Preponderance of the Evidence vs. Beyond a Reasonable Doubt
The rules of civil procedure used by all U.S. Courts require that a plaintiff prove her case by a preponderance of the evidence. This roughly means a greater than 50% chance, based on all the reasonable evidence, that the defendant did the wrong that caused the damage.
The defendant doesn't have to do anything to defend their case if the plaintiff fails to prove their case by a preponderance of the evidence.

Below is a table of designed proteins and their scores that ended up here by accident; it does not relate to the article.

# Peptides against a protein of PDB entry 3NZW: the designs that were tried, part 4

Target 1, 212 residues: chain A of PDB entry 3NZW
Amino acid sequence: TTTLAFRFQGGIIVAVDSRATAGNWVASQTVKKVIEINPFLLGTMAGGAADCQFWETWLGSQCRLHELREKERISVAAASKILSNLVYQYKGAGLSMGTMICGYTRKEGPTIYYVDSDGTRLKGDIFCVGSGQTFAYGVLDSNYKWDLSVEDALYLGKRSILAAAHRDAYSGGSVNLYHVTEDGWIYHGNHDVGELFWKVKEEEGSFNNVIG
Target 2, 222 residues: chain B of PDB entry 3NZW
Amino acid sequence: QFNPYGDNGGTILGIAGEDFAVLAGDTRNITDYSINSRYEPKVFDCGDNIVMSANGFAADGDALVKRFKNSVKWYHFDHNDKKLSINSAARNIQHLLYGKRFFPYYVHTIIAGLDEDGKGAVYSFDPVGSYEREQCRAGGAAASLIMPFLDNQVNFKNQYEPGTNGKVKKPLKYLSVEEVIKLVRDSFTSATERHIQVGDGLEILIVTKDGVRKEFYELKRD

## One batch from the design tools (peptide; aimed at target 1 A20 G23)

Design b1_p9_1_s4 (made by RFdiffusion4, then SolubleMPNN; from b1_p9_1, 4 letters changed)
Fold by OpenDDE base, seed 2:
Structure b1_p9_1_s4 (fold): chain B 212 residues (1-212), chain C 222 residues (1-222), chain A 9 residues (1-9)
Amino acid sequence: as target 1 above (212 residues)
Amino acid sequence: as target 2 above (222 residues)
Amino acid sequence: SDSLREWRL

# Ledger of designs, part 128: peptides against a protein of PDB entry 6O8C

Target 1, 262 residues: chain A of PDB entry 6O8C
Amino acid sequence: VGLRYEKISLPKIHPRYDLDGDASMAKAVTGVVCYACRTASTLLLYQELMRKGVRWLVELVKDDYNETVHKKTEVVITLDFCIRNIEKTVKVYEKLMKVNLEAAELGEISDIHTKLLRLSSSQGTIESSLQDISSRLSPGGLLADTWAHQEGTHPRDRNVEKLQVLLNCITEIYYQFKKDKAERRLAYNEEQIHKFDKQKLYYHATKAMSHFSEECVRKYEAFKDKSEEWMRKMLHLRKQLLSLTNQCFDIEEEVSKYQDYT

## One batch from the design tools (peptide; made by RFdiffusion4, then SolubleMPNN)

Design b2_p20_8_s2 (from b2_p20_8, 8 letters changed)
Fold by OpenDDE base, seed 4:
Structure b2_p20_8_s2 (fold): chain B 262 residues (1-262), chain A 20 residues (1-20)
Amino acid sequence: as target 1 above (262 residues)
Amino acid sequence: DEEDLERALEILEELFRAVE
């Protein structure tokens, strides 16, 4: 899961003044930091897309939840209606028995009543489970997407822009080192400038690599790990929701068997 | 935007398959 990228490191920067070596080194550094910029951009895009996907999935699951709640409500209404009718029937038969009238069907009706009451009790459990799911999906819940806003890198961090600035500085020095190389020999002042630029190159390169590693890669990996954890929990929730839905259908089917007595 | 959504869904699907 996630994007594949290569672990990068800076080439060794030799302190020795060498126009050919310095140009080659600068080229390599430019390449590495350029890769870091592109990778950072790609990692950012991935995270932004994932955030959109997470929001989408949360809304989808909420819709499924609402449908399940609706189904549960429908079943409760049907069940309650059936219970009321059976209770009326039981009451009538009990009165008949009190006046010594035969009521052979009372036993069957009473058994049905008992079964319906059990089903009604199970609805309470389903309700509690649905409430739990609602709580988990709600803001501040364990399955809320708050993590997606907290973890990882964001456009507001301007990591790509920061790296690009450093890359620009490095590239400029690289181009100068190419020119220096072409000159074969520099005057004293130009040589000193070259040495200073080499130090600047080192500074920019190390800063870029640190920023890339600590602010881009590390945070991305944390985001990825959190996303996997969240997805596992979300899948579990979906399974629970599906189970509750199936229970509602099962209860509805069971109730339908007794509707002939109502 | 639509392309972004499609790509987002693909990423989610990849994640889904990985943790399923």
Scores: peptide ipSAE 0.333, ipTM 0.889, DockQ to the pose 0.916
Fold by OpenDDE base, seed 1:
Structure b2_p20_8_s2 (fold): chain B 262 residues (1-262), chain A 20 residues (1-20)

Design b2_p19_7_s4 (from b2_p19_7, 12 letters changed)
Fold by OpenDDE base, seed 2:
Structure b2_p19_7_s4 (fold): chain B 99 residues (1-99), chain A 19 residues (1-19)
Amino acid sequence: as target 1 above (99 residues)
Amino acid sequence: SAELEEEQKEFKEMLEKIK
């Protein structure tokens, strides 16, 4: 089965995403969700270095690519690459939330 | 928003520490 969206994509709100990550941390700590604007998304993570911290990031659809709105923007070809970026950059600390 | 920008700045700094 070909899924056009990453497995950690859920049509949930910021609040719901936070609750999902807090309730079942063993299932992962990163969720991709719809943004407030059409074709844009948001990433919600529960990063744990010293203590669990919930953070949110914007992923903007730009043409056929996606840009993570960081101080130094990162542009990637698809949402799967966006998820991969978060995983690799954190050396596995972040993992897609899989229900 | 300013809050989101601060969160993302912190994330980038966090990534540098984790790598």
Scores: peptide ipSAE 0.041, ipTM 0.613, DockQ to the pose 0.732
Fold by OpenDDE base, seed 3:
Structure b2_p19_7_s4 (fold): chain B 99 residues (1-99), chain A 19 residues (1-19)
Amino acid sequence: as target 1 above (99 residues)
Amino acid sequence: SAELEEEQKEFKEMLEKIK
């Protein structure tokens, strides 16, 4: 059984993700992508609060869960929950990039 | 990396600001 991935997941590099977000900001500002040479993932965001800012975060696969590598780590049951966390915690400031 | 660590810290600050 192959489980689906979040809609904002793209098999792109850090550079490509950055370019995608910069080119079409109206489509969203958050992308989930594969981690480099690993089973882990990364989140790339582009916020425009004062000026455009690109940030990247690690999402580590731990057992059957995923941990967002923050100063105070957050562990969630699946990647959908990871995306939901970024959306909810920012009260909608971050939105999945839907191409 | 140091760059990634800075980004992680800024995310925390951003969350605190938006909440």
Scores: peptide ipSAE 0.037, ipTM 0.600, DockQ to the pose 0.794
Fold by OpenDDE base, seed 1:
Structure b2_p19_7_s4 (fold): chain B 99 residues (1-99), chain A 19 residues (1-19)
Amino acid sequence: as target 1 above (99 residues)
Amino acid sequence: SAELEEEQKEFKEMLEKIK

However, in criminal law there is a much higher burden. The prosecutor must prove that the accused did the crime beyond a reasonable doubt. This roughly means that there is a great likelihood the accused committed the crime.
Most courts refuse to attach any numbers to the phrase “beyond a reasonable doubt,” but some people believe it means 90%, 95%, or even 99% sure.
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Last Modified: 09-17-2013 02:12 PM PDT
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